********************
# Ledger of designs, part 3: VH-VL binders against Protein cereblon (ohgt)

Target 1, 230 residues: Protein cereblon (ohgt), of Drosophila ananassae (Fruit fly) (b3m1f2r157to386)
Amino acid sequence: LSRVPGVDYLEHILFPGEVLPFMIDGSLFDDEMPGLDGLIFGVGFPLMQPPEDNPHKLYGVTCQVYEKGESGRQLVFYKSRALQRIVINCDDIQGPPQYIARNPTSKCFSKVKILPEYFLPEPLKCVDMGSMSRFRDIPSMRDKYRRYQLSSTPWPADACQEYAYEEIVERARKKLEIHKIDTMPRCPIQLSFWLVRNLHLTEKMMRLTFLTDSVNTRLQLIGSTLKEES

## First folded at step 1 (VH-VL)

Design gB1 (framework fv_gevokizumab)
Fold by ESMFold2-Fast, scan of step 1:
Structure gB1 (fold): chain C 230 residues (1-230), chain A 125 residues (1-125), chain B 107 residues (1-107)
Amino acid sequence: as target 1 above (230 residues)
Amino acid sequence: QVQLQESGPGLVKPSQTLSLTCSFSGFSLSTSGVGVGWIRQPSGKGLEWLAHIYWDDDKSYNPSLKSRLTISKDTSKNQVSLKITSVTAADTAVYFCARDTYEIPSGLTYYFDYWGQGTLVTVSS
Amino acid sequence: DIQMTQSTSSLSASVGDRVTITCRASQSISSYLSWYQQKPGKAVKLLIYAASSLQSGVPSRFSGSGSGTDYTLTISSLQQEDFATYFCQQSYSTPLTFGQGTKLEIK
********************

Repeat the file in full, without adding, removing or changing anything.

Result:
# Ledger of designs, part 3: VH-VL binders against Protein cereblon (ohgt)

Target 1, 230 residues: Protein cereblon (ohgt), of Drosophila ananassae (Fruit fly) (b3m1f2r157to386)
Amino acid sequence: LSRVPGVDYLEHILFPGEVLPFMIDGSLFDDEMPGLDGLIFGVGFPLMQPPEDNPHKLYGVTCQVYEKGESGRQLVFYKSRALQRIVINCDDIQGPPQYIARNPTSKCFSKVKILPEYFLPEPLKCVDMGSMSRFRDIPSMRDKYRRYQLSSTPWPADACQEYAYEEIVERARKKLEIHKIDTMPRCPIQLSFWLVRNLHLTEKMMRLTFLTDSVNTRLQLIGSTLKEES

## First folded at step 1 (VH-VL)

Design gB1 (framework fv_gevokizumab)
Fold by ESMFold2-Fast, scan of step 1:
Structure gB1 (fold): chain C 230 residues (1-230), chain A 125 residues (1-125), chain B 107 residues (1-107)
Amino acid sequence: as target 1 above (230 residues)
Amino acid sequence: QVQLQESGPGLVKPSQTLSLTCSFSGFSLSTSGVGVGWIRQPSGKGLEWLAHIYWDDDKSYNPSLKSRLTISKDTSKNQVSLKITSVTAADTAVYFCARDTYEIPSGLTYYFDYWGQGTLVTVSS
Amino acid sequence: DIQMTQSTSSLSASVGDRVTITCRASQSISSYLSWYQQKPGKAVKLLIYAASSLQSGVPSRFSGSGSGTDYTLTISSLQQEDFATYFCQQSYSTPLTFGQGTKLEIK